DEAR JUNO

Picture-book debuts for both author and illustrator result in an affectionate glimpse of intergenerational bonds. Juno loves to get letters in the red-and-blue bordered airmail envelopes that come from his grandmother, who lives in Korea, near Seoul. He cannot read Korean, but he opens the letter anyway, and learns what he can from what his grandmother has sent: a photograph of herself and her new cat, and a dried flower from her garden. When his parents read him the letter, he realizes how much he learned from the other things his grandmother mailed to him. He creates some drawings of himself, his parents, house, and dog, and sends them along with a big leaf from his swinging tree. He gets back a package that includes drawing pencils and a small airplane—the grandmother is coming to visit. The messages that can be conveyed without words, language differences between generations, and family ties across great distances are gently and affectingly handled in this first picture book. The illustrations, done in oil-paint glazes, are beautifully lit; the characters, particularly Grandmother, with her bowl of persimmons, her leafy garden, and her grey bun that looks “like a powdered doughnut,” are charming. (Picture book. 3-7)

Pub Date: Oct. 1, 1999

ISBN: 0-670-88252-6

Page Count: 32

Publisher: Viking

Review Posted Online: May 20, 2010

Kirkus Reviews Issue: Oct. 15, 1999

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WAITING FOR BABY

One of a four-book series designed to help the very young prepare for new siblings, this title presents a toddler-and-mother pair (the latter heavily pregnant) as they read about new babies, sort hand-me-downs, buy new toys, visit the obstetrician and the sonographer, speculate and wait. Throughout, the child asks questions and makes exclamations with complete enthusiasm: “How big is the baby? What does it eat? I felt it move! Is it a boy or girl?” Fuller’s jolly pictures present a biracial family that thoroughly enjoys every moment together. It’s a bit oversimplified, but no one can complain about the positive message it conveys, appropriately, to its baby and toddler audience. The other titles in the New Baby series are My New Baby (ISBN: 978-1-84643-276-7), Look at Me! (ISBN: 978-1-84643-278-1) and You and Me (ISBN: 978-1-84643-277-4). (Board book. 18 mos.-3)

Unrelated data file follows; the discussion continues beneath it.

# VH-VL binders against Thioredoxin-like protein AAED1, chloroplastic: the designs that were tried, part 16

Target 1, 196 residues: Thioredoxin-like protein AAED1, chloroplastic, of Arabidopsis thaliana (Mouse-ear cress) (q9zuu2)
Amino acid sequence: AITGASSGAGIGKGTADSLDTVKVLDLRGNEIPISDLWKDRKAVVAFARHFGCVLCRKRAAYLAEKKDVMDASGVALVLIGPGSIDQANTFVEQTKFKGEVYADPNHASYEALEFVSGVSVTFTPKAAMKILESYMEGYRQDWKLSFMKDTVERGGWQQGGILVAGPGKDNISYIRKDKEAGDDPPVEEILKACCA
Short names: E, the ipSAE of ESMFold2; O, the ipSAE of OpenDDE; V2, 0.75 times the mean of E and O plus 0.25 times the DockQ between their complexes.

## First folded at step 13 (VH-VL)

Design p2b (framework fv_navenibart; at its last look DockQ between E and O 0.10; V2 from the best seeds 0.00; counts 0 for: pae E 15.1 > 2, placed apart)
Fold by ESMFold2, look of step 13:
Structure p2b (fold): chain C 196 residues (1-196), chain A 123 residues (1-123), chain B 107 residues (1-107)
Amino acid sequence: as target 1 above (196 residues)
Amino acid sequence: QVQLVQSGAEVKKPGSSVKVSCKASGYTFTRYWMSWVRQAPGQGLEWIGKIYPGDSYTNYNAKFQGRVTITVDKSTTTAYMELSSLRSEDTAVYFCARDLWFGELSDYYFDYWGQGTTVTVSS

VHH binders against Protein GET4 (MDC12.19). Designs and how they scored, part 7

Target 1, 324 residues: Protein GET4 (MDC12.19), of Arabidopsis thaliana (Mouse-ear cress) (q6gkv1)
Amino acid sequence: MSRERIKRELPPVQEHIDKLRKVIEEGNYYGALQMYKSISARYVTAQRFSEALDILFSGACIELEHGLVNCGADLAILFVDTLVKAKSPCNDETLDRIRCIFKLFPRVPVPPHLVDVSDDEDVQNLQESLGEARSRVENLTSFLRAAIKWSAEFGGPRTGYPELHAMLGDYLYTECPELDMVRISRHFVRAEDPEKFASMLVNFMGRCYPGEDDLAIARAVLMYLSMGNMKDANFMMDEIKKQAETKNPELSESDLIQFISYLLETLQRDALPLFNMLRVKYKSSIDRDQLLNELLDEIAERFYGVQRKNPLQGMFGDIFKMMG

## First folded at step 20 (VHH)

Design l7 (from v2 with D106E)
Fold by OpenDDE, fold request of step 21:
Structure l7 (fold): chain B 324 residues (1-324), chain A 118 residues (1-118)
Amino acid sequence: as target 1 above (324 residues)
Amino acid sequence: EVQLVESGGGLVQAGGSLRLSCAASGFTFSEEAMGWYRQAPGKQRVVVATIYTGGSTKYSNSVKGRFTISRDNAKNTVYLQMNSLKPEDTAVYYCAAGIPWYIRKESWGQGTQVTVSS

Pub Date: Jan. 1, 2010

ISBN: 978-1-84643-275-0

Page Count: 12

Publisher: Child's Play

Review Posted Online: June 3, 2010

Kirkus Reviews Issue: May 15, 2010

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  • SPONSORED PLACEMENT

The rare immigrant chronicle that is as long on hope as it is on heartbreak.

INFINITE COUNTRY

A 15-year-old girl in Colombia, doing time in a remote detention center, orchestrates a jail break and tries to get home.